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# Research Programme

1. Modelling and Computational Statistics

This programme consists of time series, spatial modeling, robust statistics, bootstrapping, extreme value theory, environmetrics, survival analysis, medical statistics and biostatistics. Currently, research is focused on Generalised Time Series Models. Spatial modelling involves modelling data observed on a two dimensional plane based on the observed spatial autocorrelation structure. Robust statistics is useful for inference when classical statistical measures and inference fails. Extreme value theory is appropriate when handling extreme data and predicting extreme events. The field of extreme value theory is currently blended with other fields such as spatial modeling, Bayesian modeling and financial modeling. Currently, research is undertaken in spatial extreme modeling and environmental modeling. Survival analysis deals with death in biological organism and failure in mechanical systems. Medical statistics deals with applications of statistics in health and medicine. Biostatistics is the application of statistics in biology and agriculture. Besides knowledge enhancement, the research conducted in this programme is useful for industries like MPOB and NAHRIM with whom linkages have been established.

2. Computational Operations Research

The field of Computational Operations Research provides a platform for the application of computers and operations research techniques to problems in many scientific fields, among others, engineering, medical, transportation, economics, inventory control, safety, and urban planning. The common element in all the scientific areas that this field addresses is the need for some optimization methodology for determining viable solutions to problems, using computers and the techniques of operations research. However, it is not only the methodology which is of interest, the applications are of equal importance. The two are mutually supportive, since understanding the application helps one greatly to comprehend the optimization methods used, and vice versa. This field comprises of the following sub-fields: mathematical programming, optimization, optimal control, and operations research.

A brief description of these sub-fields are as follows:

• Mathematical Programming is the use of mathematical models, particularly optimizing models, to assist in making decisions. The models will include a number of variables to represent the decisions to be made, and a number of inequalities (or equations) to represent the constraints on the decisions. In broad terms, mathematical programming can be defined as a mathematical representation aimed at programming or planning the best possible allocation of scarce resources. Its particular characteristic is that thebest solution to a model is found automatically by optimization software.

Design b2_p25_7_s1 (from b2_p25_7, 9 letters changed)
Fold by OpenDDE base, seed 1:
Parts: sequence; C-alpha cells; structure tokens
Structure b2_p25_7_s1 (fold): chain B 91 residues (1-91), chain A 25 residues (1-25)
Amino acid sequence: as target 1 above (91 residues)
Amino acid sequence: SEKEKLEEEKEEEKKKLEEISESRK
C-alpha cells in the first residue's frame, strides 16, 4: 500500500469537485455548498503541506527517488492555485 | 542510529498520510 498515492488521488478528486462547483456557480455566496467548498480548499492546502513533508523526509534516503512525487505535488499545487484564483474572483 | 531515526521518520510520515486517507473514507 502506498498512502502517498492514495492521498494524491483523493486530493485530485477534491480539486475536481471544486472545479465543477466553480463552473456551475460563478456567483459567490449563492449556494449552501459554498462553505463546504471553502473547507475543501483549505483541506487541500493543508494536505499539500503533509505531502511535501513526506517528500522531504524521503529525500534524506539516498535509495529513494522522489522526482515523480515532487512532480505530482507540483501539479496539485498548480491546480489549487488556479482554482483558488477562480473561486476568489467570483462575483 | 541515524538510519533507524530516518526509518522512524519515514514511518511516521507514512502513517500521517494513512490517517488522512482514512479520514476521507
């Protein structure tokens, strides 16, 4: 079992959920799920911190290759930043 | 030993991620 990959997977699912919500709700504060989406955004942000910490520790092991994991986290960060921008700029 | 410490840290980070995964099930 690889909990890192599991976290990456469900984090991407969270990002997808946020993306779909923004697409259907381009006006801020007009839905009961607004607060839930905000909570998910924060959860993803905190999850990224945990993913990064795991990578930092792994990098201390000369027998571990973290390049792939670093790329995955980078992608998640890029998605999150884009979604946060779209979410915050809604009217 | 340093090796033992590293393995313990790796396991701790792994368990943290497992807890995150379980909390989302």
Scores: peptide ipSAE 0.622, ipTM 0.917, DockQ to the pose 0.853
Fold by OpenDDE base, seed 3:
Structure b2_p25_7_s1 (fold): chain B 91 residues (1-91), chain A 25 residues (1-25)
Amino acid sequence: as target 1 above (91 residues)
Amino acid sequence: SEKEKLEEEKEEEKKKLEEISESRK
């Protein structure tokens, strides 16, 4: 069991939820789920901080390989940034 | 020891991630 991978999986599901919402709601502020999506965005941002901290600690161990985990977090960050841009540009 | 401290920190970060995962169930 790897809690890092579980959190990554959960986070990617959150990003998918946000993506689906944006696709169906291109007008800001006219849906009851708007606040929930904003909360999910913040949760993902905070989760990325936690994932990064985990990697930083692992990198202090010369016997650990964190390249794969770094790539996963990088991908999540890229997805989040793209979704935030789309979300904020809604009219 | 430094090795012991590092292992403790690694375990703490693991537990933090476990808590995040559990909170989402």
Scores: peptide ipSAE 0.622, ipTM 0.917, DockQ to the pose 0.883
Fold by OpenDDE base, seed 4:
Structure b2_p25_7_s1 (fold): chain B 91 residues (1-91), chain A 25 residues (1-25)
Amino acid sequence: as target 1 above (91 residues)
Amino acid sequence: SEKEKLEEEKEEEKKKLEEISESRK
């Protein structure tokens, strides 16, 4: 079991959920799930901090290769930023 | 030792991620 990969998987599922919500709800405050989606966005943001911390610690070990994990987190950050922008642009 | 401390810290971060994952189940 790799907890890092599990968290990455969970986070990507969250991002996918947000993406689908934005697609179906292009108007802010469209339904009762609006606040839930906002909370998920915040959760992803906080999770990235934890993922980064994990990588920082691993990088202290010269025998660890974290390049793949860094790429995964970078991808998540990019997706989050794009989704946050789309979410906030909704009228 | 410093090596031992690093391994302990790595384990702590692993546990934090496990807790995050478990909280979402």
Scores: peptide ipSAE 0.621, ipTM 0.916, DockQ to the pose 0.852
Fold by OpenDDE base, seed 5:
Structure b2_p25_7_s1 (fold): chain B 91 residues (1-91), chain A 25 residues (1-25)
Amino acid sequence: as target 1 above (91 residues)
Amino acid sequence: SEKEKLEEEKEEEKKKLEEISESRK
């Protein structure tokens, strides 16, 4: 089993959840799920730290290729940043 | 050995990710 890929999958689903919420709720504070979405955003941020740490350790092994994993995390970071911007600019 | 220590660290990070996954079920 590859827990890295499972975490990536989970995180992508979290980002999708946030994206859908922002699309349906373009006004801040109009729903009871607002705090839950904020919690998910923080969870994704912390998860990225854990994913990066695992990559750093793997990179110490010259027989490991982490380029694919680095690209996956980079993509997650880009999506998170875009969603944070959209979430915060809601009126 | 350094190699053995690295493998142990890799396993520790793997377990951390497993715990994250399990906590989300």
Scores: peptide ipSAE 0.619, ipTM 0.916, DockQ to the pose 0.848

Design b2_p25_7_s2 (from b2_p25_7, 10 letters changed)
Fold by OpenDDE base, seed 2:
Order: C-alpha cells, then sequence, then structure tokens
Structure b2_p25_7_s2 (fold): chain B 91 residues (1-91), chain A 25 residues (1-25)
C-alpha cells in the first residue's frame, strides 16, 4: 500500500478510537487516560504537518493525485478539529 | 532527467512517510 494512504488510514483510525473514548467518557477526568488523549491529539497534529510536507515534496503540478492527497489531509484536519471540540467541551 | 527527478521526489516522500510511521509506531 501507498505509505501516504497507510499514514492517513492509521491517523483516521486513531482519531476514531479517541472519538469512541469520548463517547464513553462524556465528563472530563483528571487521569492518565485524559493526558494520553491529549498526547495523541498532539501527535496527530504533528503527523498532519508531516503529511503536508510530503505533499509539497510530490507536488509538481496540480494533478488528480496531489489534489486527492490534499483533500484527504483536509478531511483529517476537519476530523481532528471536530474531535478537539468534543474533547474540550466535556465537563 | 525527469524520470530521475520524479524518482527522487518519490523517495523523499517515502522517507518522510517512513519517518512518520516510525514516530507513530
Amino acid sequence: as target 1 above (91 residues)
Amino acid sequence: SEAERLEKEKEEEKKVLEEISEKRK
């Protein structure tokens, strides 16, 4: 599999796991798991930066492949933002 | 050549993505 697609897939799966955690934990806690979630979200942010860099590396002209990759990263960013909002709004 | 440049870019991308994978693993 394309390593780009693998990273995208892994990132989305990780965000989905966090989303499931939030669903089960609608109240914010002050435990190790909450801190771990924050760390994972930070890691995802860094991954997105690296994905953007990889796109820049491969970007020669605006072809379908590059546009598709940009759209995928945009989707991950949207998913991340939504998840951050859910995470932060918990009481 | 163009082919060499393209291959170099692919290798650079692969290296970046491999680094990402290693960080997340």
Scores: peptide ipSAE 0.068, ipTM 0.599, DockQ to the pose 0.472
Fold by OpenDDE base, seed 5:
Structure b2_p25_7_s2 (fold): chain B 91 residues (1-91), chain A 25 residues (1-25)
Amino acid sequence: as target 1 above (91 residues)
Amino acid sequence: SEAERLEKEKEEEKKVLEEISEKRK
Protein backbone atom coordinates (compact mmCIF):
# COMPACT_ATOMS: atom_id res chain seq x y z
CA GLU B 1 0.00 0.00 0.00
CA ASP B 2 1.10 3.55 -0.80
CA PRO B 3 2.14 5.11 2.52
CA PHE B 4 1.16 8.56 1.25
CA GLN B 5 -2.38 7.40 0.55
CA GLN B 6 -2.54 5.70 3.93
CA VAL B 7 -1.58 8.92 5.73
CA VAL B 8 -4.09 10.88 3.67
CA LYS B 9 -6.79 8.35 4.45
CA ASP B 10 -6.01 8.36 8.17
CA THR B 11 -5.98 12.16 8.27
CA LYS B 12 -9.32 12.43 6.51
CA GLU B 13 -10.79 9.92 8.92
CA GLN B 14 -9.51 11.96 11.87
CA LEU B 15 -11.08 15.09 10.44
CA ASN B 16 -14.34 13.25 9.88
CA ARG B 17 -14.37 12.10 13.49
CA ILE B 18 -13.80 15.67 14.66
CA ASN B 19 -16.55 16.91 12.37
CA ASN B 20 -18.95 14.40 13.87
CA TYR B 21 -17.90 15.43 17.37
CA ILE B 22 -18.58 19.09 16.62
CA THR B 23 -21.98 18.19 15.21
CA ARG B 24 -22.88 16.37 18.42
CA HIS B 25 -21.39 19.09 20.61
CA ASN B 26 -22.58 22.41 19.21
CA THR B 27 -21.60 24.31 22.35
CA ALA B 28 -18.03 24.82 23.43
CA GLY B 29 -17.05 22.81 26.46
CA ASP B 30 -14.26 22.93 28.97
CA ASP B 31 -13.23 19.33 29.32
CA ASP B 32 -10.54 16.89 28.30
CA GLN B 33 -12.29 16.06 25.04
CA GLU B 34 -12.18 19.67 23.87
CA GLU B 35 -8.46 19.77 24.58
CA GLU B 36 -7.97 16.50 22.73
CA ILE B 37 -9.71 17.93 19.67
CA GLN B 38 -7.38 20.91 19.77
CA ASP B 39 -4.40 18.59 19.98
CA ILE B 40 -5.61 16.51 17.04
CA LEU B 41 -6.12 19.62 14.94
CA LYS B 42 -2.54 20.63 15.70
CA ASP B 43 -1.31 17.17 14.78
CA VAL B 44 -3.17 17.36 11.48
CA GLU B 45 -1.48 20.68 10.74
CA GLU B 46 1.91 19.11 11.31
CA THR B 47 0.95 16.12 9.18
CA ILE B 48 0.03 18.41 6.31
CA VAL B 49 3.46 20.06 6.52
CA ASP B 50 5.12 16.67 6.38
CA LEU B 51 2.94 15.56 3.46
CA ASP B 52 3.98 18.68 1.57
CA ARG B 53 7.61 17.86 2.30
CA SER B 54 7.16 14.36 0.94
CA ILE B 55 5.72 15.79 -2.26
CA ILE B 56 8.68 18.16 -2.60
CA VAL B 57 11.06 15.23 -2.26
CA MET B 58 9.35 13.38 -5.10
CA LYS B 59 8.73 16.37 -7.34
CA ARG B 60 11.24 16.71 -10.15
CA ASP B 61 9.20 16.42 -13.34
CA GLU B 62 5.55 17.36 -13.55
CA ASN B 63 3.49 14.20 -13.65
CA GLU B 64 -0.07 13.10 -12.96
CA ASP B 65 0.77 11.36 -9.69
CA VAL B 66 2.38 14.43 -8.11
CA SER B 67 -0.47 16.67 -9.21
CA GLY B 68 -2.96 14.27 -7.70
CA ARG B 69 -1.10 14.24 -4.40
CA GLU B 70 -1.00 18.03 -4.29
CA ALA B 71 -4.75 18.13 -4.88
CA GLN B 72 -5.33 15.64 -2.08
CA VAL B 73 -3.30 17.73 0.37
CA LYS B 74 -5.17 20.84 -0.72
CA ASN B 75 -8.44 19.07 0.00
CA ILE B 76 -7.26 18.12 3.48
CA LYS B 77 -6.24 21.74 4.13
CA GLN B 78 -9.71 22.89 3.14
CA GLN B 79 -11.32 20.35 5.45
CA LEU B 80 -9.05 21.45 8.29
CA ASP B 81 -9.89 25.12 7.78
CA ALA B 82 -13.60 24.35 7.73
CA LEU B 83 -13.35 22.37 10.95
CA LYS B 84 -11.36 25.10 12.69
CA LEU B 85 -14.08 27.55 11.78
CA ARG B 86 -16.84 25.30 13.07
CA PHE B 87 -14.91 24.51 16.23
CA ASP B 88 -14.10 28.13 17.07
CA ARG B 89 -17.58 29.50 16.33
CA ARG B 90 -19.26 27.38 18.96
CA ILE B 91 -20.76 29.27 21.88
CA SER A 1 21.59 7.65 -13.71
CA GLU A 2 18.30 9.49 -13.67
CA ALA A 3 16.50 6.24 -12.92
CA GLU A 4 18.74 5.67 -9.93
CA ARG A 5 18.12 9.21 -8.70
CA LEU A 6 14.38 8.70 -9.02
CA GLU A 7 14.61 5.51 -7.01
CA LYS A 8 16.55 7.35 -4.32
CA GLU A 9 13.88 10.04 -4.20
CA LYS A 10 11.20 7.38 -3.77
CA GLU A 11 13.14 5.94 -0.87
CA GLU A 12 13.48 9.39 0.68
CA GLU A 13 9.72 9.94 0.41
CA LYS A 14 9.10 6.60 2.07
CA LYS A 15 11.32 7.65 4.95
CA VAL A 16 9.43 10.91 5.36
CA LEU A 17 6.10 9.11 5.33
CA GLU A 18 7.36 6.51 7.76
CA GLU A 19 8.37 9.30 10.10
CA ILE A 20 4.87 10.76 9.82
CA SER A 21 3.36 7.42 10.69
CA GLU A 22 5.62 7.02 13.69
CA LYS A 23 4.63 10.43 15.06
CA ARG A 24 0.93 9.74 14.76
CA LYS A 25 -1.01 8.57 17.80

• Optimizationis the selection of a best element (with regard to some criterion) from some set of available alternatives. In the simplest case, an optimization problem consists of maximizing or minimizing a real function by systematically choosing input values from within an allowed set and computing the value of the function. More generally, optimization includes finding "best available" values of some objective function given a defined domain (or input), including a variety of different types of objective functions and different types of domains.
• Optimal control theory, an extension of the calculus of variations, is a mathematical optimization method for deriving control policies. Optimal control deals with the problem of finding a control law for a given system such that a certain optimality criterion is achieved. An optimal control is a set of differential equations describing the paths of the control variables that minimize the cost function. The optimal control can be derived using Pontryagin's maximum (or minimum) principle (a necessary condition) or by solving the Hamilton–Jacobi–Bellman equation (a sufficient condition).
• Operations Research is a scientific approach to complex decision making that seeks to best design and operate a system, usually under conditions requiring the allocation of scarce resources. The discipline of operations research is distinguished by its emphasis on modelling real world systems and analysing their behaviour using a variety of mathematical and computational techniques such as data envelopment analysis, fuzzy theory, heuristics and metaheuristics. Sample applications include machine scheduling, cutting and packing, routing and transportation, supply chain management, timetabling, and production planning.

Updated:: 11/04/2017 [iszuanie]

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